If you aren’t utilizing a service that delivers your groceries to your door now, you most likely will use one in the future. Thanks to automation, you won’t have to cast your mind to the nonexistent workers that are packaging all of your groceries up for you - because all of the workers will be robots.
If it sounds like a persuasive brochure from a futuristic sci-fi novel, it isn’t. It’s already happening. Ocado warehouse in Hampshire, England, utilizes hundreds of robots on a metal grid, speedily transferring groceries from holding cell to packet to your front door. And we have engineers to thank for that.
The warehouse where the robots perform their gymnastics is completely unmanned. Pick-and-place robots are abundant, carefully lifting and then putting down items that will be shipped to the demanding customer.
It is all made possible through an automated solution named the Ocado Smart Platform Automated Fulfilment Solution. The graphical representation of what is going on in the computers’ brains as it fulfills an order looks like this:
The whole robotic ‘ecosystem’ is orchestrated through a 4G-based wireless protocol system that is running the whole system in real-time and can optimize the operation on-the-fly. The company says the system is the most advanced system for logistics in the world.
Thousands of little specks on a digitized warehouse blueprint map show what the robots see - items ready to be fetched and delivered. It is called a resource map.
440 other specks (the robots) then need to travel into the interior of the warehouse and pick the items up. The 4G network makes the magic happen - it communicates at 10 interactions per second with each robot.
The robots need to know where to be at the appropriate time. The system can handle 3 million routing calculations per second. Something that quantum computing, upon its arrival, will more than quadruple. It is an ecosystem of robotic automation, working in complete harmony - something human workforces are hard pressed to perfect.
Talking about efficiency, the grid that Ocado has designed ensures that all possible warehouse floor space is utilized so that there is no wasting of resources whatsoever. The company says that the grid can be retrofitted into existing warehouses.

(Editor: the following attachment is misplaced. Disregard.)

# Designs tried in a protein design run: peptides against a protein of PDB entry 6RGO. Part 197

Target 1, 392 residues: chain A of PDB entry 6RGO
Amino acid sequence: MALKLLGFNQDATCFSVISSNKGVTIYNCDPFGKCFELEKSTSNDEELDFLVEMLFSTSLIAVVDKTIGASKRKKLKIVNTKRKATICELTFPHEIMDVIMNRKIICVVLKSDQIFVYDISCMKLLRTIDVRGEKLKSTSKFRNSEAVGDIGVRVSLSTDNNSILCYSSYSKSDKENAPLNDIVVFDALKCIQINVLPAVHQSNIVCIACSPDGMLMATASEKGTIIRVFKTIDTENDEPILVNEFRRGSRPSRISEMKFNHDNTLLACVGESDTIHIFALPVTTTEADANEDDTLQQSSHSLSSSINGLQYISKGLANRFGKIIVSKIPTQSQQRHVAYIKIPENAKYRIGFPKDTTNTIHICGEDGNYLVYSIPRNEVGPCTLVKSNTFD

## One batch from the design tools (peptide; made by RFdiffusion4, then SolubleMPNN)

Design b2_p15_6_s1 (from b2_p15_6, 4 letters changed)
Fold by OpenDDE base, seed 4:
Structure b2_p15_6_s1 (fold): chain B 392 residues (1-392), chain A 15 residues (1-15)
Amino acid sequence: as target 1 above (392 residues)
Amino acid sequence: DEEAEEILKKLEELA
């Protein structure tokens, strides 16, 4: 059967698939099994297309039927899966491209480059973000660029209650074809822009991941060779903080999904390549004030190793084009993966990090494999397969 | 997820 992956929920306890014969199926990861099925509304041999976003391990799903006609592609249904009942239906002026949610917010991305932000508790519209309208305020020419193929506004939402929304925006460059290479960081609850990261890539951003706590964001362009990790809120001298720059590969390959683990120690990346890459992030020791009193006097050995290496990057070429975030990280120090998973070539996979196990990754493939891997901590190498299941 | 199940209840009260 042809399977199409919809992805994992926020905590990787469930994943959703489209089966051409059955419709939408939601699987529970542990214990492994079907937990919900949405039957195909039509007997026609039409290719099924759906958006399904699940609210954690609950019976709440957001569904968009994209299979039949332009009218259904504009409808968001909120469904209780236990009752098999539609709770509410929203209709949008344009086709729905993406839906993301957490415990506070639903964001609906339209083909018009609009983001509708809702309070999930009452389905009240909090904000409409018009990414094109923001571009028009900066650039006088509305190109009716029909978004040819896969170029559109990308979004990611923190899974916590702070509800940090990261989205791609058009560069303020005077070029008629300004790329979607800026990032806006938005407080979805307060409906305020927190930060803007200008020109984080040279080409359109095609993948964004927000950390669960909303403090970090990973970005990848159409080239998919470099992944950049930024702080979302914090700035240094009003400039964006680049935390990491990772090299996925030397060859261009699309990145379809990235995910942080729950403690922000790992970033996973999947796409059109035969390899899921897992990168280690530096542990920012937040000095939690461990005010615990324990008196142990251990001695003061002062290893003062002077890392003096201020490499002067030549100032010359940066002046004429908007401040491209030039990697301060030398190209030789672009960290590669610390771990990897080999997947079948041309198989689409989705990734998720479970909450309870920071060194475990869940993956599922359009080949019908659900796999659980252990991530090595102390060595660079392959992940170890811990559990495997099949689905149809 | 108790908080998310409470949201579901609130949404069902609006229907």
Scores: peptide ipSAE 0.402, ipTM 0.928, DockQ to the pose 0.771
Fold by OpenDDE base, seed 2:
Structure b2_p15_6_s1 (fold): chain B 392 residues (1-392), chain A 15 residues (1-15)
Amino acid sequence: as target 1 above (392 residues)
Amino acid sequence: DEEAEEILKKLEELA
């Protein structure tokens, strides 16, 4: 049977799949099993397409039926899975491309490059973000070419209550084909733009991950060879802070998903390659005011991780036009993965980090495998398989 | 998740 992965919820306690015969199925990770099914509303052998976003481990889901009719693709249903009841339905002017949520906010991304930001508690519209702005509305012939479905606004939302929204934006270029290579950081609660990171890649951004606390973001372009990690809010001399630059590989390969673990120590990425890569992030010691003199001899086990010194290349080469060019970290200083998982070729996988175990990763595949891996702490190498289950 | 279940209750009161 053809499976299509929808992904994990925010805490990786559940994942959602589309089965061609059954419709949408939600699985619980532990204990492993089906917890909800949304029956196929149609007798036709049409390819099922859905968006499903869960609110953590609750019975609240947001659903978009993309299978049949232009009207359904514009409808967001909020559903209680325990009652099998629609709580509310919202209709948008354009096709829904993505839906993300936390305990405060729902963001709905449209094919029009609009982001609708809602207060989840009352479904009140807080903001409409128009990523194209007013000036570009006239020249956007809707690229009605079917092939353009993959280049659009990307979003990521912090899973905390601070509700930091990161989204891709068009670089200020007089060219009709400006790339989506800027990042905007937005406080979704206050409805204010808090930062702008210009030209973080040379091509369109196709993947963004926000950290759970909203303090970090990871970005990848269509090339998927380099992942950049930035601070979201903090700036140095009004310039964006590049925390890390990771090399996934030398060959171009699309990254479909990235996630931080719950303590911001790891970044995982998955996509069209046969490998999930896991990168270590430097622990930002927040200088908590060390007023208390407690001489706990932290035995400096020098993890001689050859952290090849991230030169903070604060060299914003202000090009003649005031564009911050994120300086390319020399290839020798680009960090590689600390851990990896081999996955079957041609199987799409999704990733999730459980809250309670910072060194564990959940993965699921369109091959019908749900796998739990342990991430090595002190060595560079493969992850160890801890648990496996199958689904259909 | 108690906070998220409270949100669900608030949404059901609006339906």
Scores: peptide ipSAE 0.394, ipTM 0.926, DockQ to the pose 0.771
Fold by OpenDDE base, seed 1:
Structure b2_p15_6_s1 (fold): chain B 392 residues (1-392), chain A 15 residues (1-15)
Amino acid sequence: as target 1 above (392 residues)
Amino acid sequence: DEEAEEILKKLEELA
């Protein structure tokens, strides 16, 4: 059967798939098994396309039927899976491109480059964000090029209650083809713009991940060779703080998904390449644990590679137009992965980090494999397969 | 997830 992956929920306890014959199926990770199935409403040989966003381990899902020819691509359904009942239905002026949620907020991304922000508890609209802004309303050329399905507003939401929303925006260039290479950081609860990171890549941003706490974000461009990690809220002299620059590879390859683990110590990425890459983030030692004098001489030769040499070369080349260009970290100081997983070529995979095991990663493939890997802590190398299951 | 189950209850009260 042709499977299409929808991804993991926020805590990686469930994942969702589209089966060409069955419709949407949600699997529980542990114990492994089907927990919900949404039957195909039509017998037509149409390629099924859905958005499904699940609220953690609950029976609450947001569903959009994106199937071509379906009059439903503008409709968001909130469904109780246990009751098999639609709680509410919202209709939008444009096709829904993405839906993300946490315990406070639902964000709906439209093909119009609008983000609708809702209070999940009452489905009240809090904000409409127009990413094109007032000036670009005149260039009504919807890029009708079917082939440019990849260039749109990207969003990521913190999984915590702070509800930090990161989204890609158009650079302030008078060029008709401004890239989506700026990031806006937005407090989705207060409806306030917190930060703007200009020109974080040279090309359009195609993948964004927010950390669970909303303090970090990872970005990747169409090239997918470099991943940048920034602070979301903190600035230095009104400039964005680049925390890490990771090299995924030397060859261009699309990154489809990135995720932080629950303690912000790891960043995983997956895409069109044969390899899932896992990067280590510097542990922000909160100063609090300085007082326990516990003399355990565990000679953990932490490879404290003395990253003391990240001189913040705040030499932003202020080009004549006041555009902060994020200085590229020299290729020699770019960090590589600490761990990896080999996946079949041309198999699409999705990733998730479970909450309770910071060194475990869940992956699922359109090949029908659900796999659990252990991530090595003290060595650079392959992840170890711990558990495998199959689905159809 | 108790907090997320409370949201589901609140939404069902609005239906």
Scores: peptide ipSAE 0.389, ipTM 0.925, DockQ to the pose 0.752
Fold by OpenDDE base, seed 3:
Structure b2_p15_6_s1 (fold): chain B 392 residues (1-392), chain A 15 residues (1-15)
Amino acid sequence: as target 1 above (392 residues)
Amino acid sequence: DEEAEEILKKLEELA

The robots themselves can carry tens of kilograms and can move at several meters per second - there is no doubt that the robots are efficient. They are so efficient they have dubbed their robot battalion a ‘swarm’ of robots. Traversing a grid the size of several football fields, the robots communicate via a cloud-based solution and continually generate data that gets plugged into an analytics program named BigQuery.
It is a data and communications tour de force. Experts say the data communications network the company is running is the first of its kind and is the ‘first deployment of unlicensed 4G spectrum for warehouse automation’. The warehouse can handle up to 1,100 robots.
Thus, it is a glimpse of the not too distant future for all warehouses.
However, Ocado isn’t the only company utilizing robots in warehouses. Amazon has a staggering 45,000 robots currently whizzing around in 20 fulfillment centers - grabbing the relevant items customers have ordered, and transporting it to the delivery departments. From 2016 to 2017, they doubled the number of robots that was working for them. Amazon purchased the robot company Kiva Systems in 2012, and has been using warehouse robots ever since.
It is no secret, automation is replacing the pick-and-place workers in warehouses. What has been kept secret are the incredible data communications systems in place to ensure the most efficiency for a warehouse. Companies are looking to automate more efficiently than the next company, and it seems Ocado - with their own novel software and systems - is pulling ahead.
“Ocado's Robot Swarm.” New Electronics, 23 May 2018, www.newelectronics.co.uk/electronics-news/ocados-robot-swarm/174218/.
Shead, Sam. “Amazon Now Has 45,000 Robots in Its Warehouses.” Business Insider, Business Insider, 3 Jan. 2017, uk.businessinsider.com/amazons-robot-army-has-grown-by-50-2017-1?IR=T.